• 3. PM World Journal Project Management Credentials ComparedVol. II, Issue II – February 2013 A Follow Up Analysiswww.pmworldjournal.net Featured Paper Paul D. Giammalvo b. For compound questions (case study analysis) and short essay responses (>15 words but less than 250) a factor of 10% was added. This factor is identified in our updated model as Difficulty Level 2 or “DIF2”. c. For open ended essay questions (>250 words) a factor of 15% was added. This factor is identified in our updated model as Difficulty Level 3 or “DIF3”. Note these factors are arbitrary and are based solely on the authors experience. Exactly what the relative weighting factor should be is one which requires more rigorous academic research. However as these factors have been applied equally to all the credentials which qualify, it should not change the overall ranking. Also note that if an exam is a HYBRID (consisting of all four types of questions) it is possible to get bonus hours for each category. (Again, it is the opinion of the author, subject to further research, that any exam measuring competency should incorporate all 4 types of questions, with an emphasis on those questions which test or validate the higher order knowledge) 2) A new category was added for those credentials requiring a publishable quality paper be prepared and submitted as an integral, required component of the credentialing process. Based on first-hand experience in preparing these papers as well as 20+ years of mentoring students in the preparation of 2500 to 5000 word papers, 50 hours has been added for those credentials requiring a written paper being published as part of the credentialing process. Again, while substantiated through experience, ideally a more rigorous or academically sound analysis is in order. This factor is identified in our model as “PAPR” 3) If the experience was SUPERVISED and signed off for (as in a formal mentoring relationship) and/or VALIDATED by an independent assessor, then a factor was applied to the experiential hours. One of the concerns expressed with PMI’s PMP process is that although 10% of the applicants are audited, the audit only supposedly checks to validate that the hours claimed are accurate. The PMP audit process does NOT validate that the projects the person worked on were successful or whether the contribution made by the applicant added to or detracted from the outcome. Similar concerns have been made about PMI’s PgMP assessment process. While the PgMP requires 12 people to verify the work done by the applicant, there is no assessment as to whether or not the project was “successful” or whether the PgMP applicant contributed to the success or tried to prevent the failure. The method PMI has chosen can be contrasted against the PE license, where a licensed Professional Engineer must review and SIGN OFF on the work his subordinates/mentored produce- where the license of the supervising PE is on the line if the junior Engineer in Training (EIT) makes an error in fact or judgement. This factor is identified in our model as “SUPRV” and represents an arbitrary “bonus” or “premium” of 25%. To address concerns© 2013 Paul Giammalvo www.pmworldlibrary.net Page 3 of 15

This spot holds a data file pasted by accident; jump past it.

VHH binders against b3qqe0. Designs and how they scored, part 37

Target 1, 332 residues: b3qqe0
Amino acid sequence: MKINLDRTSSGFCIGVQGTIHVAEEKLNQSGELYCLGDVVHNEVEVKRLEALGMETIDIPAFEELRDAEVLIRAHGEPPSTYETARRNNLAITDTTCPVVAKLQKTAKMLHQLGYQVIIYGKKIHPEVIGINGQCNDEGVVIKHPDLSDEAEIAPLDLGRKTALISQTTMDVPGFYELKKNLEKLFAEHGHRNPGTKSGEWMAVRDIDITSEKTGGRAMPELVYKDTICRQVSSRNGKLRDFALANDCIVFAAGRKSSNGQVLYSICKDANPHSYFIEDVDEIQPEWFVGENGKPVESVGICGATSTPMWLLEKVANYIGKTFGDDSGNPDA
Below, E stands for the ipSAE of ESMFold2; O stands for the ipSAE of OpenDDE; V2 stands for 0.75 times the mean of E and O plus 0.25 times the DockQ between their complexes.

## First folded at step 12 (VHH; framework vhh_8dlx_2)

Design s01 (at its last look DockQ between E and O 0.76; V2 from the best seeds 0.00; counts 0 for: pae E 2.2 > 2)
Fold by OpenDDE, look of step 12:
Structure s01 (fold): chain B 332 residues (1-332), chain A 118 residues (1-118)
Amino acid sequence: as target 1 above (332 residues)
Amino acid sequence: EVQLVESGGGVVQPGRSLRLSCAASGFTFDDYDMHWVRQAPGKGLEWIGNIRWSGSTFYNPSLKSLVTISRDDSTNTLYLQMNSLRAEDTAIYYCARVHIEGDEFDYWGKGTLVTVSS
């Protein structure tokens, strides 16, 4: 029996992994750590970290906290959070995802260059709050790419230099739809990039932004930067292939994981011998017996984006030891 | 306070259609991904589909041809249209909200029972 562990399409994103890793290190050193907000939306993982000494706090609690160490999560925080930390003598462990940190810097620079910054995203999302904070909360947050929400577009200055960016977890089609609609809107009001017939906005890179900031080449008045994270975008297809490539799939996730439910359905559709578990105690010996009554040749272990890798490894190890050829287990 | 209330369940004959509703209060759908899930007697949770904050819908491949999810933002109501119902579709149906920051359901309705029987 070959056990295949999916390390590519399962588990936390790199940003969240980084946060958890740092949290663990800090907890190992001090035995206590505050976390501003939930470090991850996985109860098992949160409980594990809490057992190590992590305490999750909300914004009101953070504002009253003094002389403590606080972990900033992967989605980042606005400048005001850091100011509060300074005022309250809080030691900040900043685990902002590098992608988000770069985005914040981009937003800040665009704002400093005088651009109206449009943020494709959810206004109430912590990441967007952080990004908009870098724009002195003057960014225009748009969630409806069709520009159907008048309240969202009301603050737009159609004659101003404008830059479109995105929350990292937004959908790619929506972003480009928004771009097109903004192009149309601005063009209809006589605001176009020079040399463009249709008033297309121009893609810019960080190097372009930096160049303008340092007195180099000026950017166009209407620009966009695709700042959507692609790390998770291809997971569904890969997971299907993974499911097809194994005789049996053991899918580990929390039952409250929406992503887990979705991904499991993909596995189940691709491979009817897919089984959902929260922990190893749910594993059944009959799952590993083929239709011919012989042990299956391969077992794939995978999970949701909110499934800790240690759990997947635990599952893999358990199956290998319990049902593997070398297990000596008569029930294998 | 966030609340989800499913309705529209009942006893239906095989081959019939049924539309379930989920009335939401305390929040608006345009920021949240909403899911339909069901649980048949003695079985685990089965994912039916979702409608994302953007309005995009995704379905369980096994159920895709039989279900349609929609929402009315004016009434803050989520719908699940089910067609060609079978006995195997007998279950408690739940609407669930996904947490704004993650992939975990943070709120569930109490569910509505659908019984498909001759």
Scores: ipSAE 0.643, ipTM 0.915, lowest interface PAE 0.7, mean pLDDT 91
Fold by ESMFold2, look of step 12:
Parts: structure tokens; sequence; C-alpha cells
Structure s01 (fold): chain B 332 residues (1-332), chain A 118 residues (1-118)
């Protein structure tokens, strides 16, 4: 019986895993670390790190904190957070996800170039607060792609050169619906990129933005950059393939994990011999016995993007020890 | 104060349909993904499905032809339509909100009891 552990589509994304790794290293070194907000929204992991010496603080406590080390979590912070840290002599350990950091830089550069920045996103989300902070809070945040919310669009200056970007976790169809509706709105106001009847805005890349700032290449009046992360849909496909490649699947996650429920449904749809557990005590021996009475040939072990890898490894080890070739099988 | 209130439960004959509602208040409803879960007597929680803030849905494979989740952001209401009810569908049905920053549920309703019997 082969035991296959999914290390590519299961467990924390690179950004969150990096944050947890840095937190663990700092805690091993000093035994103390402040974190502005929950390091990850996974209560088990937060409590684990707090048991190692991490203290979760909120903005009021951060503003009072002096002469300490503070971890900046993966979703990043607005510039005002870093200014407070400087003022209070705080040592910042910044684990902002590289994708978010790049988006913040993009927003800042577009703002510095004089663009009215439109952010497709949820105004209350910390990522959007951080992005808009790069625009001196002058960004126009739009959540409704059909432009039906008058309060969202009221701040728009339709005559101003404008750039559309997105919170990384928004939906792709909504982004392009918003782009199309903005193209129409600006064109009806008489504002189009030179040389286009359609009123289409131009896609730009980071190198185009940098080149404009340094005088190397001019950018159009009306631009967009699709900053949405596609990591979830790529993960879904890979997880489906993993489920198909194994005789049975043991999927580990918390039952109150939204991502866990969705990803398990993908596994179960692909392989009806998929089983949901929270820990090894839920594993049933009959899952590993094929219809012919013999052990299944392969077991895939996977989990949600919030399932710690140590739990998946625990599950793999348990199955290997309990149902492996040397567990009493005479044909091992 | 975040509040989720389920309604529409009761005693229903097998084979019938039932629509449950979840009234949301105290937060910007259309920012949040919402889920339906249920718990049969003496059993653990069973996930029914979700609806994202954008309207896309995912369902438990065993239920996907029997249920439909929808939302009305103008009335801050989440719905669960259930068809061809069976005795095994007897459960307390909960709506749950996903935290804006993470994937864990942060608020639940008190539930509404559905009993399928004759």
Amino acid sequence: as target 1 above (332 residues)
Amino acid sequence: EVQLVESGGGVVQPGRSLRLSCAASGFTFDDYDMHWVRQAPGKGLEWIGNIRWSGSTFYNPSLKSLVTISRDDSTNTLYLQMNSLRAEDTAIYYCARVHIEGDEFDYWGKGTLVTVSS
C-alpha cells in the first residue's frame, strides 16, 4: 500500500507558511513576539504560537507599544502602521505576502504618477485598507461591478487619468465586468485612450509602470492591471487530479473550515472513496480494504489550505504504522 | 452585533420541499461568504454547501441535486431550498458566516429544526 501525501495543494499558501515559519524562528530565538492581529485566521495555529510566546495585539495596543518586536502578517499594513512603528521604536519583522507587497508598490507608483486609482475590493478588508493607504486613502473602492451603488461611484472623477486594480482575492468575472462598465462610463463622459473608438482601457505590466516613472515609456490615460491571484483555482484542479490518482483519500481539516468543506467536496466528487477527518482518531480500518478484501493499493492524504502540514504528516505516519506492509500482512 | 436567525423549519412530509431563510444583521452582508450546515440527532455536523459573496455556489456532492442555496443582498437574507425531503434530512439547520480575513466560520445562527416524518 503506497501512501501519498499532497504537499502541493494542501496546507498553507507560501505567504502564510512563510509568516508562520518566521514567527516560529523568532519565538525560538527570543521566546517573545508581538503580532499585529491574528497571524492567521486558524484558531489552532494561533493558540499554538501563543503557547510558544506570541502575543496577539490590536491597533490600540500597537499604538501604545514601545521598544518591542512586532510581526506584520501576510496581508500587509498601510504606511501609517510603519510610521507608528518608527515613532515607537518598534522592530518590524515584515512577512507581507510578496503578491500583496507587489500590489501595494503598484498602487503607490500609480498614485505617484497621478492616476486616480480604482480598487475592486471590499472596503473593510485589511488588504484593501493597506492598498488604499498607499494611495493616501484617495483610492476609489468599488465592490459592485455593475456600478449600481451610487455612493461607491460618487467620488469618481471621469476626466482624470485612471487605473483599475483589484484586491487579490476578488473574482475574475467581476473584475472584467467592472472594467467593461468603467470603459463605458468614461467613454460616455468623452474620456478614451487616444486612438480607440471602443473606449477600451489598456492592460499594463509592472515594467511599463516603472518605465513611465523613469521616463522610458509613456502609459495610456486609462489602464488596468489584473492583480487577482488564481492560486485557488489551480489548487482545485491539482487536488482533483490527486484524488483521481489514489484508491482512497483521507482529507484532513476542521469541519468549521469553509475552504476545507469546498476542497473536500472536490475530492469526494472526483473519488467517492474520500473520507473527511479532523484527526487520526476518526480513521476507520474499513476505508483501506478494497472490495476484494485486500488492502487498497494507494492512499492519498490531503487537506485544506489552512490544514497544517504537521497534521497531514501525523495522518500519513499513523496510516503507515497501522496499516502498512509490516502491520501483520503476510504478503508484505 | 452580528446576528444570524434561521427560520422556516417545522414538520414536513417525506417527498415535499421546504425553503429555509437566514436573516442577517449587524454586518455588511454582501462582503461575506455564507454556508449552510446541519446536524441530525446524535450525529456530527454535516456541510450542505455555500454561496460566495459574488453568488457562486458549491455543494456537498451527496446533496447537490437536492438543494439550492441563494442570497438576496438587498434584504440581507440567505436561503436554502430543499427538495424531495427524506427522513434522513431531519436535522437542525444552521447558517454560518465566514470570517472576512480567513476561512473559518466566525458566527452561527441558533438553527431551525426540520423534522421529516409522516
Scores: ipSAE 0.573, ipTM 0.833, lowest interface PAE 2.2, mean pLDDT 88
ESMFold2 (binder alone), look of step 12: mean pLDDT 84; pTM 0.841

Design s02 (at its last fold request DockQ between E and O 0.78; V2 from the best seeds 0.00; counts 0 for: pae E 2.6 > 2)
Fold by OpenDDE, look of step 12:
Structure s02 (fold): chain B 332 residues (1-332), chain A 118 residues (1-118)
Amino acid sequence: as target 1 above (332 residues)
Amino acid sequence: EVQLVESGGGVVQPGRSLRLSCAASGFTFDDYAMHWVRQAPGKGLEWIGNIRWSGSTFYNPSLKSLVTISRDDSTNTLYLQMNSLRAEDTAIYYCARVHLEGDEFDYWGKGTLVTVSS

• 4. PM World Journal Project Management Credentials ComparedVol. II, Issue II – February 2013 A Follow Up Analysiswww.pmworldjournal.net Featured Paper Paul D. Giammalvo expressed about the non-standard approach PMI has taken, a DEDUCT of 200 hours has been applied against the SUPRV category for the PgMP.In addition, the following updates were made to reflect changes by the organizations in theirtesting procedures and/or certification offerings or to correct any errors or omissions on my part inthe initial research.asapm (US IPMA entity)-Based on inputs from several key leaders from asapm, the following clarifications/corrections havebeen incorporated into the scoring model: Level A: no exam; paper required Level B: no exam; paper required Level C: 60 multiple choice (89%), 7 long essay (11%), 3 hours Level D: 75 multiple choice (94%), 5 long essay (6%), 3 hours Level A 5 years documented and validated experience Level B 5 years documented and validated experienceAACE-AACE also added a new credential- the Decision and Risk Management Professional (DRMP)2Unfortunately, AACE not only dropped the top rated C3PM credential but also apparently have“dumbed down” their exam from 7 hours to only 5 hours to accommodate computer based testing.These changes are also reflected in the revised scoring model.PMI-PMI added the “PMI Agile Certified Practitioner” (PMI- ACP), which has been included in thisanalysis. Also a DEDUCT of 200 hours has been applied against the PgMP assessment process.ASEM (American Society for Engineering Management)This update includes both the Associate Engineering Manager (AEM) and the ProfessionalEngineering Manager (PEM)FAI (US Federal Acquisition Institute)The FAI has added their Federal Acquisition Certificate for Program and Project Management Entry(FAC-P/PM Entry) Middle (FAC-P/PM Mid) and Senior level credentials. (FAC-P/PM Senior)GPM (Green Project Management)The GPM has asked that we include their entry level “Green Project Manager-b” (GPM-b) and theirsenior level “Green Project Manager” (GPM) into the analysis.2 http://www.aacei.org/educ/cert/DRMP/ Last accessed 12 December 2012© 2013 Paul Giammalvo www.pmworldlibrary.net Page 4 of 15